Wayfair (NYSE:W) has been on fire this year. Shares are up 123% so far in 2020 and are up more than eight-fold from the March lows. This rally has been bananas, but can it keep going? Wayfair stock is ideally situated in the e-commerce space at a time where online sales are booming.
When the novel coronavirus began sweeping across the world, it decimated many companies and hurt most business. For a few companies though, the coronavirus actually drove demand.
As consumers were sitting at home, they weren’t sitting still. They were busy ordering new items online and looking at digital forms of entertainment. Wayfair may not offer much for the latter, but when it comes to online sales, it has a role to play. With coronavirus cases on the rise again, can Wayfair stock continue higher?
Catalysts for Wayfair Stock
As we mentioned above, increasing coronavirus cases only increases the odds that consumers will turn to online sales. But this trend is nothing new. Consumers have been turning to e-commerce for years now. There’s a reason why companies have been putting more focus into online operations, and that’s because that’s where the growth is.
As you can see, the e-commerce trend has been in play for quite some times. In the case of Wayfair, the catalysts go even further. With resilient housing sales in the U.S., consumers aren’t letting fear of a lasting recession stop them from moving forward.
This is unlike what we saw during the last recession about a decade ago, where the housing market was decimated. Although a big part of that problem was the real estate market itself, which played into the issues of the Great Recession.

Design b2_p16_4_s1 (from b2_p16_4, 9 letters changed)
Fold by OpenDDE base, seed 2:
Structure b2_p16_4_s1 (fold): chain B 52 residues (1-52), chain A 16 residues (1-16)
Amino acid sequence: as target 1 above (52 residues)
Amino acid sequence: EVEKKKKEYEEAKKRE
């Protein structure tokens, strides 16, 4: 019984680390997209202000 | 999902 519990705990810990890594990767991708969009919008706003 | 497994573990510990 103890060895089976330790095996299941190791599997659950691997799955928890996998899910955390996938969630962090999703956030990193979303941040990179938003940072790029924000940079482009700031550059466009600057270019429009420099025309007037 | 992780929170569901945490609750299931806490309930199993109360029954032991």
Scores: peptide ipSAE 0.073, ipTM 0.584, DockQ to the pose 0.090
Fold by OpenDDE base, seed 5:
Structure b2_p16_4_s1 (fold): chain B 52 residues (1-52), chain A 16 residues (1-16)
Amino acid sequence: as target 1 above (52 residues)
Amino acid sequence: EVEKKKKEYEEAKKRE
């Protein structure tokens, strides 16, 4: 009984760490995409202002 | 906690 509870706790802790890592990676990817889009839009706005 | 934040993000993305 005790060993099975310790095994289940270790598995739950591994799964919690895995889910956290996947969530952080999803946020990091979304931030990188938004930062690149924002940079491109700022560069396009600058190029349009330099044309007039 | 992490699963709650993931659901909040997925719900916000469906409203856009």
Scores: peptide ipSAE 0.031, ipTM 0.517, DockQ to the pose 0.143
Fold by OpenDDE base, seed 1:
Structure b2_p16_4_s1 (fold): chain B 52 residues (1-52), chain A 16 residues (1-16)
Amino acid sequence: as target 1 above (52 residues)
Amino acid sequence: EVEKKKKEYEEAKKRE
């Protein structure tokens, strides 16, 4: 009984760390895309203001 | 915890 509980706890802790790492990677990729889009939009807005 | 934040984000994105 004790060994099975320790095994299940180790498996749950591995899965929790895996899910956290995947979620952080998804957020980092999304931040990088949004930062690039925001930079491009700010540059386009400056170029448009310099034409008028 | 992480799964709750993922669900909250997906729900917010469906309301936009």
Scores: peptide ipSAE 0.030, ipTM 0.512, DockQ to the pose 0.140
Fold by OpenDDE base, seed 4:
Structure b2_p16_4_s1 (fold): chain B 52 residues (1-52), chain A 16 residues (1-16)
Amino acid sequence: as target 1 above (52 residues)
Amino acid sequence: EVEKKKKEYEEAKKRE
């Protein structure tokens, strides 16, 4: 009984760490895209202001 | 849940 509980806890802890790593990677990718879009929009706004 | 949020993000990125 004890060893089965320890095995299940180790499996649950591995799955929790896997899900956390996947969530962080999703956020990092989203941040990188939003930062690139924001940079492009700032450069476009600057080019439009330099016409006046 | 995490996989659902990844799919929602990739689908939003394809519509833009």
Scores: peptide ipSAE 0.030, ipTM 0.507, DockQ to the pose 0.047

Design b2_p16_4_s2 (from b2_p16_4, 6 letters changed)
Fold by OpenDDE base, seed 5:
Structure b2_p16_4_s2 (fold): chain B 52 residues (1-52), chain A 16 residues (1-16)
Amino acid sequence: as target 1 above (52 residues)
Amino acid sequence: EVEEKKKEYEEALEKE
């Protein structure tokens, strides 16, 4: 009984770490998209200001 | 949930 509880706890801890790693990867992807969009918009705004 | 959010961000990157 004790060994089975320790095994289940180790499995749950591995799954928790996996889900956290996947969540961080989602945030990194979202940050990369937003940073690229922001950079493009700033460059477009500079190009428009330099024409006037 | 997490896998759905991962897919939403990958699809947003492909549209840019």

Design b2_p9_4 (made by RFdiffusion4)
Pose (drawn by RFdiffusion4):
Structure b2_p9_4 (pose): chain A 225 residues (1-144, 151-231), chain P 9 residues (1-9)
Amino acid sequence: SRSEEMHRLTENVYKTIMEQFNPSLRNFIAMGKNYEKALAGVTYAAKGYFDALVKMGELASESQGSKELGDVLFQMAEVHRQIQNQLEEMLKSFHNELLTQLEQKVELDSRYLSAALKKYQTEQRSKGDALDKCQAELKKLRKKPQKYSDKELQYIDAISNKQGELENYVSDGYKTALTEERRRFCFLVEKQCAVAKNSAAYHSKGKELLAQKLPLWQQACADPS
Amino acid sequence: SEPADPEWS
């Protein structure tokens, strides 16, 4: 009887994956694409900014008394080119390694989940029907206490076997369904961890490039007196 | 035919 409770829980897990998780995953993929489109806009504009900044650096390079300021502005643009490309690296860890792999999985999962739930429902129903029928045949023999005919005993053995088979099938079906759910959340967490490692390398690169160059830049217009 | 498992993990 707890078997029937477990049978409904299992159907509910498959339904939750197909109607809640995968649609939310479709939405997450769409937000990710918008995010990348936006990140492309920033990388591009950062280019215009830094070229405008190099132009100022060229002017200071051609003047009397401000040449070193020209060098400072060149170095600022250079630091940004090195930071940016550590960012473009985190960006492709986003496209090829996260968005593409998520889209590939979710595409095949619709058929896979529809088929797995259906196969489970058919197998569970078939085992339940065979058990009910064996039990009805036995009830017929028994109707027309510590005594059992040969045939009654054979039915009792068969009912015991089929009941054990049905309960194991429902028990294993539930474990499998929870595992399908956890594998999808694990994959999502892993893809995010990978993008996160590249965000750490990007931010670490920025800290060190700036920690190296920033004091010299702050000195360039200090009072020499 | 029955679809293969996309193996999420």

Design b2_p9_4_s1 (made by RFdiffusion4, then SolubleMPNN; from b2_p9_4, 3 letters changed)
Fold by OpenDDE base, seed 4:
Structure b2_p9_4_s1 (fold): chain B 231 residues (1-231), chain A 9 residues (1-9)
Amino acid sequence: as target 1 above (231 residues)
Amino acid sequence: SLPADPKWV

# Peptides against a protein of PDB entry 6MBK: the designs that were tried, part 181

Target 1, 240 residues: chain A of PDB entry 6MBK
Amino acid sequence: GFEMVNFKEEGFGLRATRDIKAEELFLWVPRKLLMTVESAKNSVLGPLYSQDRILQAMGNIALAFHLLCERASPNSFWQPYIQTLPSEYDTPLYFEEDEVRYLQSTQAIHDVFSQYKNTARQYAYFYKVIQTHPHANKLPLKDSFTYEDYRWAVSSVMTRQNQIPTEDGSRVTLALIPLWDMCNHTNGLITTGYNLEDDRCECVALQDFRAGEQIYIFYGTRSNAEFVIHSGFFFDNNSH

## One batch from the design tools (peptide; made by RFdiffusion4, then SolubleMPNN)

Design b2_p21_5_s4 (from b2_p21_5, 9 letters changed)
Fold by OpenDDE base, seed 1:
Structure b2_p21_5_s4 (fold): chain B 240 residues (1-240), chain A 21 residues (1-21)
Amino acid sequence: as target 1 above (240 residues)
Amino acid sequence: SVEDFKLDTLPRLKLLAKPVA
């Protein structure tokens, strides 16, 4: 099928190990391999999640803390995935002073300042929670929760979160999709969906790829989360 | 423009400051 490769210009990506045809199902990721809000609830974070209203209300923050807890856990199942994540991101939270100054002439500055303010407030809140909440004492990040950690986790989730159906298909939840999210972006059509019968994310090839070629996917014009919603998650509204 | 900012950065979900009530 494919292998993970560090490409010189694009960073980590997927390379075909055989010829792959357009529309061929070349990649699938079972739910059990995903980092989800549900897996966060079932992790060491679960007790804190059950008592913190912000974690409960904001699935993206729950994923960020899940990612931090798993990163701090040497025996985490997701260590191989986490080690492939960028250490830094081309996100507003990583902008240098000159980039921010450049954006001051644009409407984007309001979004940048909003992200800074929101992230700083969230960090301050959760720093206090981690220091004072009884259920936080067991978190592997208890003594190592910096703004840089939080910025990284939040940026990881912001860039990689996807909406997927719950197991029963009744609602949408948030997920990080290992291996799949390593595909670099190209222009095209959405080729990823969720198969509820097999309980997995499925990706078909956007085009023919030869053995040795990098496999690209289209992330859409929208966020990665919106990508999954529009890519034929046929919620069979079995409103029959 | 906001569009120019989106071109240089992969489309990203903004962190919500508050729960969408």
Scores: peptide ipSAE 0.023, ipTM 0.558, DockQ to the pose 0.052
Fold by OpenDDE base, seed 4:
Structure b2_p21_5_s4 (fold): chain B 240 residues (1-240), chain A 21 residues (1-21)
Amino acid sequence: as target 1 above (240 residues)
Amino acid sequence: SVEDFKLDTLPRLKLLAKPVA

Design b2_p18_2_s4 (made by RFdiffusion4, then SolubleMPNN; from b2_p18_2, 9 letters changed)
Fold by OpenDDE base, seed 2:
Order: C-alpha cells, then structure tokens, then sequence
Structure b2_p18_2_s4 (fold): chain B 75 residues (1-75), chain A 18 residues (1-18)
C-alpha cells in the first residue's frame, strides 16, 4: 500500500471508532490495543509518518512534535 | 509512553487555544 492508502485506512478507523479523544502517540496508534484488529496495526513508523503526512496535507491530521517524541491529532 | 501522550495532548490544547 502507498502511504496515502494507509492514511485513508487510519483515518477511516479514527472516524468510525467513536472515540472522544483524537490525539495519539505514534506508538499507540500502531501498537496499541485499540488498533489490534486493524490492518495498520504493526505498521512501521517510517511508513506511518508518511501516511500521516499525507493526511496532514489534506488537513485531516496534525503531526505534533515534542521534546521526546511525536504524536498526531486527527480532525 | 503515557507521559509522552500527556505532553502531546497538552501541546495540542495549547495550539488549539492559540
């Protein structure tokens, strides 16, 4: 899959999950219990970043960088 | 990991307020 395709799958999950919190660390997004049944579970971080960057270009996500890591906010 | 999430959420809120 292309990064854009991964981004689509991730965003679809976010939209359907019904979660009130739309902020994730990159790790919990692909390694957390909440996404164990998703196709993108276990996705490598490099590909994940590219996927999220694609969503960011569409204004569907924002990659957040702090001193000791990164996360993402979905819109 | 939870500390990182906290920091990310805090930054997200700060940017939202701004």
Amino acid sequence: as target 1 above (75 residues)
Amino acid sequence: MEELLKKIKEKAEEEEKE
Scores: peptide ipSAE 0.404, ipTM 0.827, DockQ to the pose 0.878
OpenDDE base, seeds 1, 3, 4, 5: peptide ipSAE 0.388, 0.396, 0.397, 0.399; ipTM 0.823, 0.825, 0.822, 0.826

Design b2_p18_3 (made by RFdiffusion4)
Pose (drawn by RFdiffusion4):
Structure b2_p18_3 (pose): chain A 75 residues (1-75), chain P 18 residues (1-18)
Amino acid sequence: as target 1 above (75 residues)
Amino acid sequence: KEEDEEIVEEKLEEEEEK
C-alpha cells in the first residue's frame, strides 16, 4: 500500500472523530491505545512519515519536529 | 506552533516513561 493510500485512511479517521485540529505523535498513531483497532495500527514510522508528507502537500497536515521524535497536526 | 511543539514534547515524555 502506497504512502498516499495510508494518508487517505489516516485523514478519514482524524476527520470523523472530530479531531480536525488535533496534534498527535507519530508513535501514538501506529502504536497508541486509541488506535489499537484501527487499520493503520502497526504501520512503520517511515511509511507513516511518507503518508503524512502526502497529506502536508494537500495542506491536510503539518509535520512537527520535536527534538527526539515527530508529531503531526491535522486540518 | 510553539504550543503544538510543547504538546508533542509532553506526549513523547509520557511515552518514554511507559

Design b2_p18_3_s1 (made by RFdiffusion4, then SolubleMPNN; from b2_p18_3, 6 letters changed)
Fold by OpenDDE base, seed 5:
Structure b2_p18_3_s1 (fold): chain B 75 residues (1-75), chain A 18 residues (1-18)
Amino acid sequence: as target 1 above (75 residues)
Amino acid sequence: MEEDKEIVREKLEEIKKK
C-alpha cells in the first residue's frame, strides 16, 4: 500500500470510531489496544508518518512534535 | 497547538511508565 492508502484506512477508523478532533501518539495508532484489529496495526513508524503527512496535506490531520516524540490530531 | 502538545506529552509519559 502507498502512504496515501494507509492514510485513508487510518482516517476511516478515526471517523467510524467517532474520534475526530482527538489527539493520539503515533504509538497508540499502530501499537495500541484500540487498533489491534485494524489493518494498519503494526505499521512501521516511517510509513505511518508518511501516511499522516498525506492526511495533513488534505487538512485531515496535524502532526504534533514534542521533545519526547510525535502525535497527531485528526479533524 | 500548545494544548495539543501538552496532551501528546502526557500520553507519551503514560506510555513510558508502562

We’re not facing the same risks here — a recession triggered by a global pandemic, not a real estate bubble — and it shows in housing sales. That should continue to benefit Wayfair, which sells all types of furniture.
It Has Growth
The boom in sales isn’t just theoretical, it’s tangible. Analysts expect sales growth of 36.5% this year. Even though analysts’ estimates call for a loss of $3.92 per share in fiscal 2020, that’s up big from prior estimates. Just 90 days ago, analysts were forecasting for a loss of $9.02 per share.
In 2021, consensus expectations call for growth to cool down, but still be positive. Specifically, analysts are looking for revenue and earnings growth of 16% and 23%, respectively.
At a time where many companies are struggling to generate positive sales and earnings growth, Wayfair is doing both.
That said, this stock doesn’t come without risks. This isn’t Amazon — which has a booming e-commerce arm, an advertising unit, and a cloud computing business.
We’ve underscored Wayfair’s negative net income, but realize there are other concerns, too. Free cash flow is negative and continues to worsen on an annual basis. Current liabilities also top current assets — $1.49 billion vs. $1.27 billion — creating concern about short-term liquidity.
Finally, the stock is up more than 700% from the lows. While that’s a great run for the bulls and shows that longs are in firm control of the stock, it does create concern about a substantial pullback. That’s even with coronavirus remaining front and center and even as growth prospects remain strong.
At the end of the day though, the trend is our friend. That goes for both the top and bottom line, as well as the stock price. Stick with the trend until it bends.
Matthew McCall left Wall Street to actually help investors — by getting them into the world’s biggest, most revolutionary trends BEFORE anyone else. The power of being “first” gave Matt’s readers the chance to bank +2,438% in Stamps.com (STMP), +1,523% in Ulta Beauty (ULTA) and +1,044% in Tesla (TSLA), just to name a few. Click here to see what Matt has up his sleeve now. Matt does not directly own the aforementioned securities.